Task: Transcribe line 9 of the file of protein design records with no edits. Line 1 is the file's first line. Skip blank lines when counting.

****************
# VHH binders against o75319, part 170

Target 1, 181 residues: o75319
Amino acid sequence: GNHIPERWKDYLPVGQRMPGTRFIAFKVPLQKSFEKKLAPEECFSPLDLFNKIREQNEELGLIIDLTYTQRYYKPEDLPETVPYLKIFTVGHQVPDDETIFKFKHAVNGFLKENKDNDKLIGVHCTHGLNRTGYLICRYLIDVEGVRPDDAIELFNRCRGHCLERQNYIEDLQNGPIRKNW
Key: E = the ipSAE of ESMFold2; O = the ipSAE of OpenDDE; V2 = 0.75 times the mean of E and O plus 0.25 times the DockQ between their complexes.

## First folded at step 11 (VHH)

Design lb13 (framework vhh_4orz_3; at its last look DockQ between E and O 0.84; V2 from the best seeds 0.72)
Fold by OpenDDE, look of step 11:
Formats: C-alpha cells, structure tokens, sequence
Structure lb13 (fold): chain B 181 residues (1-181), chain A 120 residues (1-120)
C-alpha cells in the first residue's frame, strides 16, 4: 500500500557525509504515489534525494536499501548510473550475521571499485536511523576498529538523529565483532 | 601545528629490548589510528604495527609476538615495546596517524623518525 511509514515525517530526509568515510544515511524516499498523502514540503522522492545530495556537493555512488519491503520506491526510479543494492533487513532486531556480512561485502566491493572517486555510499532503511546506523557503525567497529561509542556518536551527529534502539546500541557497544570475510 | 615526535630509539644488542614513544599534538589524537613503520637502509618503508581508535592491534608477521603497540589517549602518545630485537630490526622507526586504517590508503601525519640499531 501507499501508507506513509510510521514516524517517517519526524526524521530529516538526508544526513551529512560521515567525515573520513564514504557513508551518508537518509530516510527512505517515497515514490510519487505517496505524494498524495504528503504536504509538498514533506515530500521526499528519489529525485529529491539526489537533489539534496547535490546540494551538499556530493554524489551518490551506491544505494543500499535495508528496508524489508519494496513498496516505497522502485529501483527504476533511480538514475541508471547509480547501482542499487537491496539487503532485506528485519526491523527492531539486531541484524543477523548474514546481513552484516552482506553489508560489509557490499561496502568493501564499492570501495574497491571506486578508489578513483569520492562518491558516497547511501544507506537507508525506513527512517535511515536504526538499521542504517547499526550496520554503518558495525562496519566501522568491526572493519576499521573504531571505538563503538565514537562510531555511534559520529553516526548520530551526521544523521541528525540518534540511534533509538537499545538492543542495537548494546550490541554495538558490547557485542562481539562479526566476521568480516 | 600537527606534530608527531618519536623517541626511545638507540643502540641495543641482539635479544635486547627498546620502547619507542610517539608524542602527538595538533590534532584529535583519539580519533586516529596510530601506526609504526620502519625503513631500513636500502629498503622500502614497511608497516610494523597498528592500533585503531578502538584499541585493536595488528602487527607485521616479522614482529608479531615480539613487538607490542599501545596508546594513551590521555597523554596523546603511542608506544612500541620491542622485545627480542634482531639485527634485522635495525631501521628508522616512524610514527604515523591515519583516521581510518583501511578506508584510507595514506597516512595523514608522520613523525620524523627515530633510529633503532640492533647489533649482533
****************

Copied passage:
Structure lb13 (fold): chain B 181 residues (1-181), chain A 120 residues (1-120)